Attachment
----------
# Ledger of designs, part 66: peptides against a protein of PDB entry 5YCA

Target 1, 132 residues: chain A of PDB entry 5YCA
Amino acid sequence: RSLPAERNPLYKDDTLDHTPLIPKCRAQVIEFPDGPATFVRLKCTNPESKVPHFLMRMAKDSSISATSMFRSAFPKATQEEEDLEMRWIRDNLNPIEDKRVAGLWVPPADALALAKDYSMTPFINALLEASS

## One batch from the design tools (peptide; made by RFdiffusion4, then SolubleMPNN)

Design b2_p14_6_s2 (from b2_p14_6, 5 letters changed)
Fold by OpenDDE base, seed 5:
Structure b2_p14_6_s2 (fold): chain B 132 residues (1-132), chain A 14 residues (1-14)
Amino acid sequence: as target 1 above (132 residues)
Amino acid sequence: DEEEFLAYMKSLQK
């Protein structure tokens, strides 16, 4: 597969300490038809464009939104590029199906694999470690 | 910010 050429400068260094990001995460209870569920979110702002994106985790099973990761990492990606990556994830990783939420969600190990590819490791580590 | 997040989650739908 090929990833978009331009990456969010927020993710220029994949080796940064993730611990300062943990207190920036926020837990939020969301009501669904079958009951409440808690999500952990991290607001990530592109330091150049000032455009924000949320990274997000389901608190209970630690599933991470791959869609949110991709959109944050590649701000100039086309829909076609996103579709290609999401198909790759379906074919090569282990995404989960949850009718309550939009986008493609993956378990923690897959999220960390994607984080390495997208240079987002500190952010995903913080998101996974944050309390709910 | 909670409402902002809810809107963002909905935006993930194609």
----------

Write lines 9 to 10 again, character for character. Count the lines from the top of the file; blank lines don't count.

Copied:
Amino acid sequence: DEEEFLAYMKSLQK
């Protein structure tokens, strides 16, 4: 597969300490038809464009939104590029199906694999470690 | 910010 050429400068260094990001995460209870569920979110702002994106985790099973990761990492990606990556994830990783939420969600190990590819490791580590 | 997040989650739908 090929990833978009331009990456969010927020993710220029994949080796940064993730611990300062943990207190920036926020837990939020969301009501669904079958009951409440808690999500952990991290607001990530592109330091150049000032455009924000949320990274997000389901608190209970630690599933991470791959869609949110991709959109944050590649701000100039086309829909076609996103579709290609999401198909790759379906074919090569282990995404989960949850009718309550939009986008493609993956378990923690897959999220960390994607984080390495997208240079987002500190952010995903913080998101996974944050309390709910 | 909670409402902002809810809107963002909905935006993930194609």